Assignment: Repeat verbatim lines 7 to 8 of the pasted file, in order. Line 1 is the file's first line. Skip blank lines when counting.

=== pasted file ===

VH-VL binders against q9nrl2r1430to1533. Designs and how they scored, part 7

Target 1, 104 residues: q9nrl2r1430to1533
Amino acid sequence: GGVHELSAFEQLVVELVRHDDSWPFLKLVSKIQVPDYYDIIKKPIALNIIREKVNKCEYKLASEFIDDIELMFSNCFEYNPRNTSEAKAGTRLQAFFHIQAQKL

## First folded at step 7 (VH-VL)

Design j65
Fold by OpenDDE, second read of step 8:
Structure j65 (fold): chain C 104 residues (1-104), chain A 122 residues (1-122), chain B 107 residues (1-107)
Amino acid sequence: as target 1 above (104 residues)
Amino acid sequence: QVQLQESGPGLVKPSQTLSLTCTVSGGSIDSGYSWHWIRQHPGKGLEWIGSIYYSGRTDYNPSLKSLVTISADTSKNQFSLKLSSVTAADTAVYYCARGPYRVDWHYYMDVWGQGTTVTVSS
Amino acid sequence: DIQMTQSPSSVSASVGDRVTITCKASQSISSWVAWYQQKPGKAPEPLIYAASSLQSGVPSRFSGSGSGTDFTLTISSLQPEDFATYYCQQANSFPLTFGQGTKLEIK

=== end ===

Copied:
Structure j65 (fold): chain C 104 residues (1-104), chain A 122 residues (1-122), chain B 107 residues (1-107)
Amino acid sequence: as target 1 above (104 residues)